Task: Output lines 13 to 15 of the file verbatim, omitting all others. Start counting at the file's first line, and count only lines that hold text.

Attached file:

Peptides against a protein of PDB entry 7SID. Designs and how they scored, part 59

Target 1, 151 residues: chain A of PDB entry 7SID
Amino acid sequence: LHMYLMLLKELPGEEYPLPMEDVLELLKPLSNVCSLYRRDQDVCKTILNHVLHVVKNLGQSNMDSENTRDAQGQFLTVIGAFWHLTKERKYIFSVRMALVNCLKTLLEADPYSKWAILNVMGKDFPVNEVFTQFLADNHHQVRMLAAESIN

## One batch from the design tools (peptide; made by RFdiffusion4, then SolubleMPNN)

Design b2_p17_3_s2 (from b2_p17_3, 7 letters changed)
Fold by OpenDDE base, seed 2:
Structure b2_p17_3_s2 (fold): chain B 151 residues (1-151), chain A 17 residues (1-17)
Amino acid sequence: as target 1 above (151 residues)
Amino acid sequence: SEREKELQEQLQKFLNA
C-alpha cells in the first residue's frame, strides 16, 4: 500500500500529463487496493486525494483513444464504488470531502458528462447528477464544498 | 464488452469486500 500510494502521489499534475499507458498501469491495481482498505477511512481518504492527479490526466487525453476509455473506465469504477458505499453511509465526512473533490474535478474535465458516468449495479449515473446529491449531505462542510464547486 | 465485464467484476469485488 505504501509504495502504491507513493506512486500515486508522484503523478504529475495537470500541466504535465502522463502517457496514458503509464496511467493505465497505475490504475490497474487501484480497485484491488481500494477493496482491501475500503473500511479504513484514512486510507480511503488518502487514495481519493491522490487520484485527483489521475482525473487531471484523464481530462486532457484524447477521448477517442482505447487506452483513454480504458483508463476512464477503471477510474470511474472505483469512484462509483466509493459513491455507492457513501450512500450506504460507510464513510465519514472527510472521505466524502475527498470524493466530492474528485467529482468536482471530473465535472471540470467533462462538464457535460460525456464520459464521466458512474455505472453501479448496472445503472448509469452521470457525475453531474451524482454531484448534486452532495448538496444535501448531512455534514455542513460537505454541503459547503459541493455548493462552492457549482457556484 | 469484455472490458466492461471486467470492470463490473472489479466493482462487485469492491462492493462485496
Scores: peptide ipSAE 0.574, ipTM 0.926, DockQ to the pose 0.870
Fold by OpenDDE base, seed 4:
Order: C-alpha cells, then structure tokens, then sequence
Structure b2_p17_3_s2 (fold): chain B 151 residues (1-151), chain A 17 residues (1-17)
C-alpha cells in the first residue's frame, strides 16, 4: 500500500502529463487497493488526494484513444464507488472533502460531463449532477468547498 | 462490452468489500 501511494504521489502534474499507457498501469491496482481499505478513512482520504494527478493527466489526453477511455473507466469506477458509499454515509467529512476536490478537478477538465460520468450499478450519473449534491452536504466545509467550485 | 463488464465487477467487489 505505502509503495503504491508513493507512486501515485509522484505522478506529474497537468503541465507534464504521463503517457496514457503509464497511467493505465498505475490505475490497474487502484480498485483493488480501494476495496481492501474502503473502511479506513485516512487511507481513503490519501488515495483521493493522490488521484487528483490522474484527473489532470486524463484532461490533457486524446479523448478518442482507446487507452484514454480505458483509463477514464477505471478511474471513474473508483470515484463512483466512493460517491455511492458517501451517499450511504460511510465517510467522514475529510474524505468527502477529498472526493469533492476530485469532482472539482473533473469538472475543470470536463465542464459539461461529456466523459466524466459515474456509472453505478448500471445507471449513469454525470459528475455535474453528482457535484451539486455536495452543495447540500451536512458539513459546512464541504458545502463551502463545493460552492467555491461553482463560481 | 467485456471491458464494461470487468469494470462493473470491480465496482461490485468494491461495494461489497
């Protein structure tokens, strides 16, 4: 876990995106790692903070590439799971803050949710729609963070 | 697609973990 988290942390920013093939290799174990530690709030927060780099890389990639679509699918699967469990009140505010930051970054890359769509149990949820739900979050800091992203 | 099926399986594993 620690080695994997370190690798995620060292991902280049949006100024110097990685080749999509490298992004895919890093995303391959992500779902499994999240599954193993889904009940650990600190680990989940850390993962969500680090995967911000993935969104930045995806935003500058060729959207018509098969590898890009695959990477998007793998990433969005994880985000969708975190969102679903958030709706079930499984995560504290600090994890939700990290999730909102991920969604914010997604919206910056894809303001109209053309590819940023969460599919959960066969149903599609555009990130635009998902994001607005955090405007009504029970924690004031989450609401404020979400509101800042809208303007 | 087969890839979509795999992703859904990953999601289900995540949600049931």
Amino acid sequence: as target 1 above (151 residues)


Order: C-alpha cells, then structure tokens, then sequence
Structure b2_p17_3_s2 (fold): chain B 151 residues (1-151), chain A 17 residues (1-17)
C-alpha cells in the first residue's frame, strides 16, 4: 500500500502529463487497493488526494484513444464507488472533502460531463449532477468547498 | 462490452468489500 501511494504521489502534474499507457498501469491496482481499505478513512482520504494527478493527466489526453477511455473507466469506477458509499454515509467529512476536490478537478477538465460520468450499478450519473449534491452536504466545509467550485 | 463488464465487477467487489 505505502509503495503504491508513493507512486501515485509522484505522478506529474497537468503541465507534464504521463503517457496514457503509464497511467493505465498505475490505475490497474487502484480498485483493488480501494476495496481492501474502503473502511479506513485516512487511507481513503490519501488515495483521493493522490488521484487528483490522474484527473489532470486524463484532461490533457486524446479523448478518442482507446487507452484514454480505458483509463477514464477505471478511474471513474473508483470515484463512483466512493460517491455511492458517501451517499450511504460511510465517510467522514475529510474524505468527502477529498472526493469533492476530485469532482472539482473533473469538472475543470470536463465542464459539461461529456466523459466524466459515474456509472453505478448500471445507471449513469454525470459528475455535474453528482457535484451539486455536495452543495447540500451536512458539513459546512464541504458545502463551502463545493460552492467555491461553482463560481 | 467485456471491458464494461470487468469494470462493473470491480465496482461490485468494491461495494461489497